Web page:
That was a good decision on Neville's part because The Duke of Dark Desires is heavy on exposition for both hero and heroine. These are not happy character histories - they never are when French aristocrats and the French Revolution are in play. Jane is such a strong character and her story is both a very old one and a very modern one. The stigma Jane fears is one that many women face when forced to make choices to simply survive. Julian, too, has demons but they are less physically menacing - he's haunted by guilt and inadequacy, made larger by the fact that his mother dumps her three unwanted-though-that-is-never-made-explicit daughters in Julian's lap so that she might go gallivanting off with her new husband. Together, though, Julian and Jane can burn up the page - both in sexual chemistry and in character. Incidentally, Julian's middle half-sister, Fenella, is a delight.
I am definitely going to check out the earlier three books in the series, they seem like good romances (I am miffed, though only by a very tiny bit, that my suggestion for the title - "The Duke of Denford's Crime," to match her Oscar Wilde theme in the series - wasn't used. Oh well).
Dear FTC: I received a DRC of this book from the publisher via Edelweiss.
30 December 2014
Your presence is requested at romantic Twill Castle for the wedding of Miss Clio Whitmore and . . . and . . . ?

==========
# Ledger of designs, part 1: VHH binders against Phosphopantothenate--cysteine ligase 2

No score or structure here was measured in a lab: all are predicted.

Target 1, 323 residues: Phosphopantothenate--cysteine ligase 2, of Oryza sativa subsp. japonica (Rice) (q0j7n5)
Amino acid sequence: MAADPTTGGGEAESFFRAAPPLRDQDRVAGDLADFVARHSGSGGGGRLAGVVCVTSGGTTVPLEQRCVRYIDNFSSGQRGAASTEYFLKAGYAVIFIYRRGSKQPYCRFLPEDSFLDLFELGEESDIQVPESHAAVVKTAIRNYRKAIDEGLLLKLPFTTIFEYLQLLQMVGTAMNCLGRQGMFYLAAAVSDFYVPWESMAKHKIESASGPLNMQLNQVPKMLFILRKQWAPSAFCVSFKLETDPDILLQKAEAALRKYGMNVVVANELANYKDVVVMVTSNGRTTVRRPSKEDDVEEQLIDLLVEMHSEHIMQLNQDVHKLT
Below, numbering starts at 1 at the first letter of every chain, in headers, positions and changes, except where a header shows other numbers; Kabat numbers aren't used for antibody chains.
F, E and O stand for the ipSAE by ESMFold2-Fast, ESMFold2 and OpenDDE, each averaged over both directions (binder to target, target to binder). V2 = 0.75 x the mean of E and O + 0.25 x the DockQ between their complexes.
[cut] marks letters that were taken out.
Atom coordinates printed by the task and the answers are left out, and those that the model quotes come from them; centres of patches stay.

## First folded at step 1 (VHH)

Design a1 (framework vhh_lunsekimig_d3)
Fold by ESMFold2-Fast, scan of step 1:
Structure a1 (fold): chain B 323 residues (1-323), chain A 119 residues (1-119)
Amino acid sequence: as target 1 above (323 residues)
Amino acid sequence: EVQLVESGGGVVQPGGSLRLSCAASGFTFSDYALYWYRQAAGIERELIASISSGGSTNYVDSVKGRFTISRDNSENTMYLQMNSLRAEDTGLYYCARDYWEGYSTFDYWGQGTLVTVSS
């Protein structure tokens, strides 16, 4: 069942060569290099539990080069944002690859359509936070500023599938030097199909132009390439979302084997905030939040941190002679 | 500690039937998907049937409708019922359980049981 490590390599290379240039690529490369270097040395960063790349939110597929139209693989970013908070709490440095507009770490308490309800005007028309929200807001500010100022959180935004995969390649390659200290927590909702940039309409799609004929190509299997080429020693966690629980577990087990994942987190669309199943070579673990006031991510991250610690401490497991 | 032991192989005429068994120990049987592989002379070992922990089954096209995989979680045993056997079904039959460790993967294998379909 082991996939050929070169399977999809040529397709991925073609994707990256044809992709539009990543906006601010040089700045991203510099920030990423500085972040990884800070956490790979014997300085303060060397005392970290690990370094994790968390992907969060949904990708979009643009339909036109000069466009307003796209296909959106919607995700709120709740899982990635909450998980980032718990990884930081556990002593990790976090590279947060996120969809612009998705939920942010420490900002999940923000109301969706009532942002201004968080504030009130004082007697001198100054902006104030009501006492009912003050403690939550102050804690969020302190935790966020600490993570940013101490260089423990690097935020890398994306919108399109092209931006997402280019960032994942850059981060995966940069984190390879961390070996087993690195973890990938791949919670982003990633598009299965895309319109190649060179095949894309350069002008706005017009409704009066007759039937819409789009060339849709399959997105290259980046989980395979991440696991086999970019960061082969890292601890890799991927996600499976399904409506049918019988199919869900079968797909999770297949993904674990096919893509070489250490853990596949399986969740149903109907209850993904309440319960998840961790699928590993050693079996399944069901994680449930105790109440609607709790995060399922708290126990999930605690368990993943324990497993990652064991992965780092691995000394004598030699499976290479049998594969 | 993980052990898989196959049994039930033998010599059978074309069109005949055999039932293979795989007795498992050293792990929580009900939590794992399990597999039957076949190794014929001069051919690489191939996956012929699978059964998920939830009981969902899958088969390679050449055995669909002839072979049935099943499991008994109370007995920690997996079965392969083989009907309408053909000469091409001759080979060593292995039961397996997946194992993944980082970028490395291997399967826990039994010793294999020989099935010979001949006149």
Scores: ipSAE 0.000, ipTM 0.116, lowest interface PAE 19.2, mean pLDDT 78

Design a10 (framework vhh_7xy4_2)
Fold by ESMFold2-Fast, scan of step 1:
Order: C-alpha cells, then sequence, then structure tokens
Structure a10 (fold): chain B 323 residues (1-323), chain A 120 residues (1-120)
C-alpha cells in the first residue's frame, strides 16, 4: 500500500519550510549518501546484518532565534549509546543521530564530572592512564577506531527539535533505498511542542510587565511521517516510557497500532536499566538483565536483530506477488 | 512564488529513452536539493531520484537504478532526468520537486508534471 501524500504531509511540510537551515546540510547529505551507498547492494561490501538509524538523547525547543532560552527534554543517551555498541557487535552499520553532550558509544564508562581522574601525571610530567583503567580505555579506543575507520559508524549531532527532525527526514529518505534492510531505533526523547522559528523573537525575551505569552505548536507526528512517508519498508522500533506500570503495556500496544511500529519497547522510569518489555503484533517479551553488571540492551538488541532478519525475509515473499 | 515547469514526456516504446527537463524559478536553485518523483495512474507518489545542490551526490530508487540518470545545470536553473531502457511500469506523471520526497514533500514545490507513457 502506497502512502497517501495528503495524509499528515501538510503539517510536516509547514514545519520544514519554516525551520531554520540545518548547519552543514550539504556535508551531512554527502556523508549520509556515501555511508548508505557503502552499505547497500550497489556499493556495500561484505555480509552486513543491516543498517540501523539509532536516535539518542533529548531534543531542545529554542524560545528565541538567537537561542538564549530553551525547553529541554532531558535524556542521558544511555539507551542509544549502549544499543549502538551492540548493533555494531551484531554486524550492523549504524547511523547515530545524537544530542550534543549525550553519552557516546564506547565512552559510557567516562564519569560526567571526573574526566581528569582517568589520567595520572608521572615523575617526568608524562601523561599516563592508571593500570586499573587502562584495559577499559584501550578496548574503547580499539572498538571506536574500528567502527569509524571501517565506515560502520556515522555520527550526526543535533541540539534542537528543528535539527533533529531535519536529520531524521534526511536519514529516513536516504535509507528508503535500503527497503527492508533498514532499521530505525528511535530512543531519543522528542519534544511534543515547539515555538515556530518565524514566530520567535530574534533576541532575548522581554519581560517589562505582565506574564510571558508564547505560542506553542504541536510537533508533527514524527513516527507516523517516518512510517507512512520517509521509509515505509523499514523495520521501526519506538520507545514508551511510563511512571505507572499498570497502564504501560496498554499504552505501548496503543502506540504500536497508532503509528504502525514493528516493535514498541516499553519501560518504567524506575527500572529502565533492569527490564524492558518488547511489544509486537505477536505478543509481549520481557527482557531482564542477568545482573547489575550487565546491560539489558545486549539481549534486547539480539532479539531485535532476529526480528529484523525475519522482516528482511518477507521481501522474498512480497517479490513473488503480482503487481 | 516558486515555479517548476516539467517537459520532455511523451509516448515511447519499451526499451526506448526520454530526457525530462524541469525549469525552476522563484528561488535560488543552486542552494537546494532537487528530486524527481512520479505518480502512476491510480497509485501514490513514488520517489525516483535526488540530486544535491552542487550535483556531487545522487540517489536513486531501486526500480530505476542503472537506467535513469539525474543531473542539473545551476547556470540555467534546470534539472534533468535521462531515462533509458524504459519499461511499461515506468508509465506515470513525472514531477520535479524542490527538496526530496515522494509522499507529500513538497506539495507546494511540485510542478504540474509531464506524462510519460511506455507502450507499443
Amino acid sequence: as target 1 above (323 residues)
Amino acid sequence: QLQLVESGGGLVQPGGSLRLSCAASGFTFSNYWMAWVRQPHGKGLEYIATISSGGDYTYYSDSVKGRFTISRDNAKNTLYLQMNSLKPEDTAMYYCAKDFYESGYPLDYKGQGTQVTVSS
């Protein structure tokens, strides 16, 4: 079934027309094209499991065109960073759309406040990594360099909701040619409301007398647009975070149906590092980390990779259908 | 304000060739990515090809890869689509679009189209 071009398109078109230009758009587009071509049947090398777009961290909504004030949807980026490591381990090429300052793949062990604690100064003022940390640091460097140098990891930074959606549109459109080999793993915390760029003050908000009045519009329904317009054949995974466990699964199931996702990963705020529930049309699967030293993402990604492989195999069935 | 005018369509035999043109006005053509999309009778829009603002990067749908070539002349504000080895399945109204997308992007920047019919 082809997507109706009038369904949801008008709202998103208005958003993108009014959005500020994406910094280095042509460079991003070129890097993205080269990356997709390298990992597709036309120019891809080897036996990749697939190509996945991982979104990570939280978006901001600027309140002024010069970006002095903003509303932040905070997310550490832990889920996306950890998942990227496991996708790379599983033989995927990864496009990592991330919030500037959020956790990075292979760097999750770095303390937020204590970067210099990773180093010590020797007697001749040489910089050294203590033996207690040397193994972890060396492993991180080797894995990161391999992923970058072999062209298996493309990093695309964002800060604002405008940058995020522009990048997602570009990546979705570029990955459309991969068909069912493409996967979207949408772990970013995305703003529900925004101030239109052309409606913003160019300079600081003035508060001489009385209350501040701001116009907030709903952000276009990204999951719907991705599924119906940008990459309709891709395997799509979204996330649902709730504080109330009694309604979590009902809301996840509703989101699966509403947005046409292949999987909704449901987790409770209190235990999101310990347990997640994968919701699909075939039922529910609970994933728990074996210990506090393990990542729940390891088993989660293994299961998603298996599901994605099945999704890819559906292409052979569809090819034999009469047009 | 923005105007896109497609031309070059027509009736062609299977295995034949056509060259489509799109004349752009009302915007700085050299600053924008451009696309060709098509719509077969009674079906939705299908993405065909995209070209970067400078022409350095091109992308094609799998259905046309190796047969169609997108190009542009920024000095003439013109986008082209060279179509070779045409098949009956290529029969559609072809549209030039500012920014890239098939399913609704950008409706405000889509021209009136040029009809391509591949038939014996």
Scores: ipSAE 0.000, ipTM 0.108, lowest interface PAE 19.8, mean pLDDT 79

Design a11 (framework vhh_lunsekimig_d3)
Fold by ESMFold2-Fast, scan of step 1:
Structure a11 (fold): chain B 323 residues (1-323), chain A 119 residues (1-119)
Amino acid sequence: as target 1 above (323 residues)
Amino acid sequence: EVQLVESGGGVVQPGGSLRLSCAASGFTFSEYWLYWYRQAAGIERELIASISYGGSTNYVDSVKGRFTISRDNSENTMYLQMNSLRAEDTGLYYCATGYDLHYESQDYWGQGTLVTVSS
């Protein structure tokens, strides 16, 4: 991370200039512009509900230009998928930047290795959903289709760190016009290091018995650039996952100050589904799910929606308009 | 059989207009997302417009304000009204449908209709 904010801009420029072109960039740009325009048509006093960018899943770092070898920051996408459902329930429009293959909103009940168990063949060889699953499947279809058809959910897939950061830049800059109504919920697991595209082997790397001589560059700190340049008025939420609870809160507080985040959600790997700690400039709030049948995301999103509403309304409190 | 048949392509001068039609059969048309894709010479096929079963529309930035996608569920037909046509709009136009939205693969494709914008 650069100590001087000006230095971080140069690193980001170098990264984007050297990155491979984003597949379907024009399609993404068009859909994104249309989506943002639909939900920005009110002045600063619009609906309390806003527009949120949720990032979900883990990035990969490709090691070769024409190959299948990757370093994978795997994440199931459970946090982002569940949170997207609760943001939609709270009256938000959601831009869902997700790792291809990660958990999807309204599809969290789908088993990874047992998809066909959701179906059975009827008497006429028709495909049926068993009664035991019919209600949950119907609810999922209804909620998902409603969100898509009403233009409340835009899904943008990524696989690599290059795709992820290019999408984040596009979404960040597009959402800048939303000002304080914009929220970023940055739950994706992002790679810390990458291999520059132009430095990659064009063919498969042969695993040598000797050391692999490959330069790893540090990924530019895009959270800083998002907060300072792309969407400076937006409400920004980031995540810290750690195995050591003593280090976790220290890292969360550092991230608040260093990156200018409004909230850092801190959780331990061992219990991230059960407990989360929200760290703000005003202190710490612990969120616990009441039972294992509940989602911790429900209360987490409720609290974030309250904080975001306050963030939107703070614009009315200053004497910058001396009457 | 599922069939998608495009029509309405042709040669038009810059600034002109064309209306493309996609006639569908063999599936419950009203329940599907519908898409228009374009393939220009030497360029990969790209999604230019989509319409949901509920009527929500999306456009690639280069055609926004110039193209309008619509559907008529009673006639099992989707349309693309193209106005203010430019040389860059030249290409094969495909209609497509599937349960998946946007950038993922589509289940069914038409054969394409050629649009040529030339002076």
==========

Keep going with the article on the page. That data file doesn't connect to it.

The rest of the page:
After eight years of waiting for Piers Brandon, the wandering Marquess of Granville, to set a wedding date, Clio Whitmore has had enough. She's inherited a castle, scraped together some pride, and made plans to break her engagement.
Not if Rafe Brandon can help it. A ruthless prizefighter and notorious rake, Rafe is determined that Clio will marry his brother—even if he has to plan the dratted wedding himself.
So how does a hardened fighter cure a reluctant bride's cold feet?
● He starts with flowers. A wedding can't have too many flowers. Or harps. Or cakes.
● He lets her know she'll make a beautiful, desirable bride—and tries not to picture her as his.
● He doesn't kiss her.
● If he kisses her, he definitely doesn't kiss her again.
● When all else fails, he puts her in a stunning gown. And vows not to be nearby when the gown comes off.
● And no matter what—he doesn't fall in disastrous, hopeless love with the one woman he can never call his own.